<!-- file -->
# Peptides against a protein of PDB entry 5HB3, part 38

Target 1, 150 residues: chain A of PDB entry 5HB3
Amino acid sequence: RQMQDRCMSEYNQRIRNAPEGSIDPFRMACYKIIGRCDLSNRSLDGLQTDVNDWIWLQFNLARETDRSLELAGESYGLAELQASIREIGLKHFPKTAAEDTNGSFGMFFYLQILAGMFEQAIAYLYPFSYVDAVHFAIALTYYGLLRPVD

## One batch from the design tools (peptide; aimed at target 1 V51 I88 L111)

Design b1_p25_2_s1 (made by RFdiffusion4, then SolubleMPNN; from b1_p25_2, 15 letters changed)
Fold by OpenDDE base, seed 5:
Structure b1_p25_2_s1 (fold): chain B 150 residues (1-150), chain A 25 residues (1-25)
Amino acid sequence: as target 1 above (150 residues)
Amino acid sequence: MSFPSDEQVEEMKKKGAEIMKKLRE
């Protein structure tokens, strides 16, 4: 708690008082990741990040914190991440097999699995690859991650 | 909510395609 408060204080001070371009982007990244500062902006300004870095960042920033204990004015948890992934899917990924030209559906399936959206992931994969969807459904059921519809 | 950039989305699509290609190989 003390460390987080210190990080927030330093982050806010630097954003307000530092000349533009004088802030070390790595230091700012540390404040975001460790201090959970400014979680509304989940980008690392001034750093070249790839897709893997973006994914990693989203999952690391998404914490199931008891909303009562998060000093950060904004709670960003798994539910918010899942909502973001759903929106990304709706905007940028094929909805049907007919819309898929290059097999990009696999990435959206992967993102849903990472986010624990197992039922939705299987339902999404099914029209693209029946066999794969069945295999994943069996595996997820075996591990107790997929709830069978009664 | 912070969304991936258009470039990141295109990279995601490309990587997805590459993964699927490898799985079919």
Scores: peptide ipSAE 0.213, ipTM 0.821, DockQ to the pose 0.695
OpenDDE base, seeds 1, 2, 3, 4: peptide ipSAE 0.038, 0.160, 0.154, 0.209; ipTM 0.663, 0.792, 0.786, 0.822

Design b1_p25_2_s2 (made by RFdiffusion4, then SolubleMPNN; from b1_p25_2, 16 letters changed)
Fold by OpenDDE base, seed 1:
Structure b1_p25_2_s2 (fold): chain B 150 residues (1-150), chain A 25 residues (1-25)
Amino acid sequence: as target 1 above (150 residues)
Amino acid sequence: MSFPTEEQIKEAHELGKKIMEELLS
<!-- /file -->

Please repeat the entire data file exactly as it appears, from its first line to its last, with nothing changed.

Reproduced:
# Peptides against a protein of PDB entry 5HB3, part 38

Target 1, 150 residues: chain A of PDB entry 5HB3
Amino acid sequence: RQMQDRCMSEYNQRIRNAPEGSIDPFRMACYKIIGRCDLSNRSLDGLQTDVNDWIWLQFNLARETDRSLELAGESYGLAELQASIREIGLKHFPKTAAEDTNGSFGMFFYLQILAGMFEQAIAYLYPFSYVDAVHFAIALTYYGLLRPVD

## One batch from the design tools (peptide; aimed at target 1 V51 I88 L111)

Design b1_p25_2_s1 (made by RFdiffusion4, then SolubleMPNN; from b1_p25_2, 15 letters changed)
Fold by OpenDDE base, seed 5:
Structure b1_p25_2_s1 (fold): chain B 150 residues (1-150), chain A 25 residues (1-25)
Amino acid sequence: as target 1 above (150 residues)
Amino acid sequence: MSFPSDEQVEEMKKKGAEIMKKLRE
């Protein structure tokens, strides 16, 4: 708690008082990741990040914190991440097999699995690859991650 | 909510395609 408060204080001070371009982007990244500062902006300004870095960042920033204990004015948890992934899917990924030209559906399936959206992931994969969807459904059921519809 | 950039989305699509290609190989 003390460390987080210190990080927030330093982050806010630097954003307000530092000349533009004088802030070390790595230091700012540390404040975001460790201090959970400014979680509304989940980008690392001034750093070249790839897709893997973006994914990693989203999952690391998404914490199931008891909303009562998060000093950060904004709670960003798994539910918010899942909502973001759903929106990304709706905007940028094929909805049907007919819309898929290059097999990009696999990435959206992967993102849903990472986010624990197992039922939705299987339902999404099914029209693209029946066999794969069945295999994943069996595996997820075996591990107790997929709830069978009664 | 912070969304991936258009470039990141295109990279995601490309990587997805590459993964699927490898799985079919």
Scores: peptide ipSAE 0.213, ipTM 0.821, DockQ to the pose 0.695
OpenDDE base, seeds 1, 2, 3, 4: peptide ipSAE 0.038, 0.160, 0.154, 0.209; ipTM 0.663, 0.792, 0.786, 0.822

Design b1_p25_2_s2 (made by RFdiffusion4, then SolubleMPNN; from b1_p25_2, 16 letters changed)
Fold by OpenDDE base, seed 1:
Structure b1_p25_2_s2 (fold): chain B 150 residues (1-150), chain A 25 residues (1-25)
Amino acid sequence: as target 1 above (150 residues)
Amino acid sequence: MSFPTEEQIKEAHELGKKIMEELLS